A smear campaign, led by a group titled Emergency Committee for Israel, wants Pennsylvania voters to believe that Rep. Joe Sestak has anti-Israel views and does not recognize Israel's security concerns.
At first glance, the attacks on Mr. Sestak's record on Israel appear as the usual mudslinging Washington politics in the midst of a hotly contested Senate race. But this misguided campaign is especially troubling not only in its falsehoods, but in its reckless use of Israel as a political tool to divide Pennsylvania voters.
The charges against Mr. Sestak have no merit whatsoever. In fact few members of Congress can match Mr. Sestak's intimate understanding of Israel's legitimate and significant security concerns and appreciation for the U.S.-Israel relationship.
In his 31-year career in the Navy, Mr. Sestak traveled to Israel numerous times to work in conjunction with counterparts in the Israeli Defense Forces. As admiral of the USS George Washington, Mr. Sestak facilitated the installation of early warning radar systems off Israel's coast at the start of the Iraq War in 2003. As director of defense policy at the National Security Council, Mr. Sestak worked intimately with Israeli security officials to plan and carry out joint military exercises.
Mr. Sestak would never compromise Israel's security, which he himself has worked to ensure. Such deep experience with Israel's security needs is exactly what is needed in Washington today.
While Mr. Sestak's positions in support of a two-state solution to the Israeli-Palestinian conflict are consistent with the stated positions of the state of Israel and of the United States, those of the so-called Emergency Committee for Israel are not.
With the promulgation of the 2002 "road map," President George W. Bush established the goal of two states for two peoples as official U.S. policy. In a historic speech at Bar Ilan University last summer, Israeli Prime Minister Benjamin Netanyahu embraced the concept of a two-state solution, based on negotiations leading to the establishment a Palestinian state in the West Bank and Gaza Strip, living side-by-side in peace and security with a Jewish, democratic state of Israel. It is a position that Mr. Sestak steadfastly supports.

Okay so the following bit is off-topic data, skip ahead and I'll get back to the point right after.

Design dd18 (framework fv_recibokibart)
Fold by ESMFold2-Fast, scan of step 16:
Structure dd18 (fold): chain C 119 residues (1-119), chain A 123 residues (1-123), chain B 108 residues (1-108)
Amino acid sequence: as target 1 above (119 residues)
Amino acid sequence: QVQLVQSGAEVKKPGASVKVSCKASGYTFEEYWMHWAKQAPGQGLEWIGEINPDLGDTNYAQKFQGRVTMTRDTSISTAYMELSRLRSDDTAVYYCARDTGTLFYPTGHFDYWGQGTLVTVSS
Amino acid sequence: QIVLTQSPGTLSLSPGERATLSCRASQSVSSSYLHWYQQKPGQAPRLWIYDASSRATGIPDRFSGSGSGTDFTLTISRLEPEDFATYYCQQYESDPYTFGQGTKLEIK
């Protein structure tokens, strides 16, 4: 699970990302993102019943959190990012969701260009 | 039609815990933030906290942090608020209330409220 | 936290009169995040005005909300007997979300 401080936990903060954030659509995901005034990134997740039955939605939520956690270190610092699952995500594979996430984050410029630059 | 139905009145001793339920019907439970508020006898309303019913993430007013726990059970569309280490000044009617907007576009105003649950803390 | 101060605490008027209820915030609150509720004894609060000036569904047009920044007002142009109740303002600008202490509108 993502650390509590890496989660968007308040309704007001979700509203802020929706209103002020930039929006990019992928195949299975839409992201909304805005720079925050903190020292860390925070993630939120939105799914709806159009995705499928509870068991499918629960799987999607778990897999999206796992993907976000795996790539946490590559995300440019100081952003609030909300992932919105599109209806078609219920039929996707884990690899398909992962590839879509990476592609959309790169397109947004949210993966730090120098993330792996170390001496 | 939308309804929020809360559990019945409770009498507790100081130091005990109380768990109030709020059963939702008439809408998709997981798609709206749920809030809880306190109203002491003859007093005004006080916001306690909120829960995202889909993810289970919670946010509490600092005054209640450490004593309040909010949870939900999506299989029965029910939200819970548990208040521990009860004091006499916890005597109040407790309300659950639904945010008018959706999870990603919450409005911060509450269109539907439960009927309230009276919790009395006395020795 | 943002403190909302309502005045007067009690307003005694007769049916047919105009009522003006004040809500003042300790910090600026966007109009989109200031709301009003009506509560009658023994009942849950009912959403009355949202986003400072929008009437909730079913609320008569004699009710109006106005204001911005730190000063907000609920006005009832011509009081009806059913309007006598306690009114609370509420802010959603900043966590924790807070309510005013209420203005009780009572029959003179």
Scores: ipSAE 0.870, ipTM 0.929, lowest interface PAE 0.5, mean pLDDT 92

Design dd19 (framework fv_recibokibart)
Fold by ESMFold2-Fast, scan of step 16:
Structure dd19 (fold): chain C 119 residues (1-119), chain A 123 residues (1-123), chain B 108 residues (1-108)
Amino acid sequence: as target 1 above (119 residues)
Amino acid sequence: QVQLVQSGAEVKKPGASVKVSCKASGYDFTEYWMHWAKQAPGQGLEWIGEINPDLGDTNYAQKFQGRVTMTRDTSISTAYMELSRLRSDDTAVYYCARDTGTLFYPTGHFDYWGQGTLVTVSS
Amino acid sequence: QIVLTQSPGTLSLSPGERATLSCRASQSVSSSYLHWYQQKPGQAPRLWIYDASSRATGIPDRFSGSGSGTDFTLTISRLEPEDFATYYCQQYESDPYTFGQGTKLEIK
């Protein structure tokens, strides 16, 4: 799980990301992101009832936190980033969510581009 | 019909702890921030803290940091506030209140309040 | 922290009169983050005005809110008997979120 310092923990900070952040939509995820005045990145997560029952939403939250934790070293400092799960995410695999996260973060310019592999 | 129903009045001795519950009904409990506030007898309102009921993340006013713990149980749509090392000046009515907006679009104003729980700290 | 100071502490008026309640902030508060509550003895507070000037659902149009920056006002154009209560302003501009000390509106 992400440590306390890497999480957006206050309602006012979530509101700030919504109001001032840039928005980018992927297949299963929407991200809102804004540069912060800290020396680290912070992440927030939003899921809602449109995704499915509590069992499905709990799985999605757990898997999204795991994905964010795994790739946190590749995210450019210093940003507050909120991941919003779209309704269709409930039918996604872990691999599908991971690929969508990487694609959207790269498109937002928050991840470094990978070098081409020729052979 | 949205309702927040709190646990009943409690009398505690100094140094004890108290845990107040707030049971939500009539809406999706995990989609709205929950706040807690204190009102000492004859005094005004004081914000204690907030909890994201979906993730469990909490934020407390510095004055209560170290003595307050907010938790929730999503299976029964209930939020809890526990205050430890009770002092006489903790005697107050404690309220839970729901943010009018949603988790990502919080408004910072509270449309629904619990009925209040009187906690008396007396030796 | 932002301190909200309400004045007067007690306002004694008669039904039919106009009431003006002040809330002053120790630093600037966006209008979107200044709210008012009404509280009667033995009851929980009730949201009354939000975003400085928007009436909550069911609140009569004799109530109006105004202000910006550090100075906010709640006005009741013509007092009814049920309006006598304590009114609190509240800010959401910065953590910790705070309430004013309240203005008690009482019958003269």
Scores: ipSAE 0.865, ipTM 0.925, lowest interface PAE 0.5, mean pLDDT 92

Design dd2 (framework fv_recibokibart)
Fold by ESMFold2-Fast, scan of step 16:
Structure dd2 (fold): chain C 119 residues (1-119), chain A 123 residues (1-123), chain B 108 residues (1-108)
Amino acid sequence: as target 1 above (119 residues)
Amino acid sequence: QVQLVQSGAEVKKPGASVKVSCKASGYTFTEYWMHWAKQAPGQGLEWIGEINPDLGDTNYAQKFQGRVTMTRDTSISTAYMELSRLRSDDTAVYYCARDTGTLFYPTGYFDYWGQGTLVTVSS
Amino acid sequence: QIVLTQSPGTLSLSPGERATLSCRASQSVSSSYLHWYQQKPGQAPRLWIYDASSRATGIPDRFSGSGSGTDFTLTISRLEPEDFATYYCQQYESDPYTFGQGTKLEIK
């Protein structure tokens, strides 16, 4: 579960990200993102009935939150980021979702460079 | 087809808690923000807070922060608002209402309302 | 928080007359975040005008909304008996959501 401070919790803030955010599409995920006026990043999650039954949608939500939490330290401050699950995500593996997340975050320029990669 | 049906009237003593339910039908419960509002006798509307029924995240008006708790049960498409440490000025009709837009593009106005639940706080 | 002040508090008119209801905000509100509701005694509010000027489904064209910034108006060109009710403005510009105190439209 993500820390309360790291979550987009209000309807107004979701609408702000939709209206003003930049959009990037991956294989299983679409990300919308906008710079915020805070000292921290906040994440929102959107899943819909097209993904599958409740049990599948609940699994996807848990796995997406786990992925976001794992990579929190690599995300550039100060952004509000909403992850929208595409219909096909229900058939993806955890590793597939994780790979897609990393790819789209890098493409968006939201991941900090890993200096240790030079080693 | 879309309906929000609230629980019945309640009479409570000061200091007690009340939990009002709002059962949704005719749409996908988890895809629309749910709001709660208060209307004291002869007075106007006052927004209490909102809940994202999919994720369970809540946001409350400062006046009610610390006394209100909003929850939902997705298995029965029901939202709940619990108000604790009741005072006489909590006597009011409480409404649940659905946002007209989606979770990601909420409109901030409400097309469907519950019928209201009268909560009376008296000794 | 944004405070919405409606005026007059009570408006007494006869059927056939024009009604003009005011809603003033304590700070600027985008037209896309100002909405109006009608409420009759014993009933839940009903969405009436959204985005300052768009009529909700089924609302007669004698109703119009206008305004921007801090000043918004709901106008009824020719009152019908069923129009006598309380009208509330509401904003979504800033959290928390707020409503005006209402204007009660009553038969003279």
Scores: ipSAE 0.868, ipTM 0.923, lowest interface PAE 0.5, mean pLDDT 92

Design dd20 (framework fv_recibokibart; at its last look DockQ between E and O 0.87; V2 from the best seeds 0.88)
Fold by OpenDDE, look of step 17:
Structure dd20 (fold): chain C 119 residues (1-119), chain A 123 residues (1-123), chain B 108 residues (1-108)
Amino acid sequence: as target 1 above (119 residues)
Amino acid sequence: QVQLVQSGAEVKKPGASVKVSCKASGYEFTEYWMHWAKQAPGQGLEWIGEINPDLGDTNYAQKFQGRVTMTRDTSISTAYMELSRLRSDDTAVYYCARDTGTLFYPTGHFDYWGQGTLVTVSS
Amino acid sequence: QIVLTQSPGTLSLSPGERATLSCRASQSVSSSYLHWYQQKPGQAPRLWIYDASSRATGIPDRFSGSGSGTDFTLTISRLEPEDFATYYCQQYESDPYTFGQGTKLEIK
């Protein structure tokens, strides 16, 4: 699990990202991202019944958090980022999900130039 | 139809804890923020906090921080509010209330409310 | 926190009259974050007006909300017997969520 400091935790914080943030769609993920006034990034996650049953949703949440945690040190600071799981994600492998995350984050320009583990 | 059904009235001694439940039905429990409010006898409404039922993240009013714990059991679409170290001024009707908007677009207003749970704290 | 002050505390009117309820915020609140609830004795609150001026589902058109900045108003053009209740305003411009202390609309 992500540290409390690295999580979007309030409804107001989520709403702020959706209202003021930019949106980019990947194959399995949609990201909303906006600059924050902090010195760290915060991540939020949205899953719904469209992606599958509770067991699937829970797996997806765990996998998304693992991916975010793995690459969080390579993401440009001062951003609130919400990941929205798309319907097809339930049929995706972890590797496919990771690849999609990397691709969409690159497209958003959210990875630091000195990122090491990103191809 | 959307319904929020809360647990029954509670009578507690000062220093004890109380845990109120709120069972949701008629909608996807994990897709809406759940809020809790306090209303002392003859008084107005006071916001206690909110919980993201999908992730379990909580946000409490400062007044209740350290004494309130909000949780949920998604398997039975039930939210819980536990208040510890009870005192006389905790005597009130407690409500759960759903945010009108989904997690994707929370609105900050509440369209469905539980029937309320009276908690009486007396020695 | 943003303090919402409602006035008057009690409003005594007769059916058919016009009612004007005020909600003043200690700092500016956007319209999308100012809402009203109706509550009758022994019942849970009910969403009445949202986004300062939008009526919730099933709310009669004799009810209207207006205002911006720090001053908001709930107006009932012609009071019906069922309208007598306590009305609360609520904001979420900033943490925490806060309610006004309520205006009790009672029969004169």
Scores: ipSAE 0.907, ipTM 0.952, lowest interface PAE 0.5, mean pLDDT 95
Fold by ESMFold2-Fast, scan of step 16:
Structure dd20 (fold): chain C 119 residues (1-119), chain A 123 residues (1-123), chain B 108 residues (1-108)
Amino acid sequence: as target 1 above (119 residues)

However, in a recent interview with Politico, a spokesman for the Emergency Committee for Israel refused to endorse the goal of two states. The U.S. and Israeli governments have officially chosen a two-state solution as the preferred path to securing peace and security in the region. So has Mr. Sestak. Why hasn't the "emergency committee"?
Those behind the smears have pointed to Mr. Sestak's signature on a congressional letter earlier this year calling for an easing of Gaza's blockade as evidence of his anti-Israel leanings. This too is nonsense.
The letter in question states: "We recognize that the Israeli government has imposed restrictions on Gaza out of a legitimate and keenly felt fear of continued terrorist action by Hamas and other militant groups. This concern must be addressed without resulting in the de facto collective punishment of the Palestinian residents of the Gaza Strip. Truly, fulfilling the needs of civilians in Israel and Gaza are mutually reinforcing goals."
This is exactly the message I heard repeatedly from high-level officials in numerous meetings in Israel earlier this month. In fact, many Israeli officials have been calling for adjusting the Gaza policy for months.
Unfortunately, the policy was only amended after a deadly episode aboard a Gaza-bound flotilla, which has effectively emboldened Hamas and deeply strained Israel-Turkey relations. Had the advice of these Israeli officials -- and of Mr. Sestak -- been heeded earlier, the change in blockade policy could have been used to bolster moderate Palestinians in an effort to advance peace and security in the region. It is dishonest to attack Mr. Sestak for promoting a position that is now the official position of the Israeli government.
Finally, most troubling in this swift-boat-style campaign is the cynical use of Israel as a political instrument.
A strong U.S.-Israel relationship is a staple of American foreign policy, one supported by Democrats and Republicans alike for decades. Today, the United States and Israel face serious threats to our national security interests and must work closely together to ensure a more stable, secure and prosperous future for the entire region. As Mr. Sestak recently told the Jewish Exponent, "The more secure Israel can feel about our support, the more secure we will be able to feel as we engage the world to work toward a two-state solution." The recent meeting between Prime Minister Netanyahu and President Barack Obama is a welcome sign of the kind of close cooperation that is necessary at this time.
Attempts to jeopardize bipartisan consensus support for Israel by using it as a political tool designed to divide Americans is both irresponsible and reckless. Besides, there are plenty of legitimate and important issues for Pennsylvanians to debate in this campaign. Mr. Sestak's well-demonstrated support for Israel shouldn't be one of them.
Peter Joseph is president of the Israel Policy Forum, an independent, nonpartisan organization based in Washington, D.C., that promotes U.S. engagement to achieve a two-state solution to the Israeli-Palestinian conflict ( www.israelpolicyforum.org ).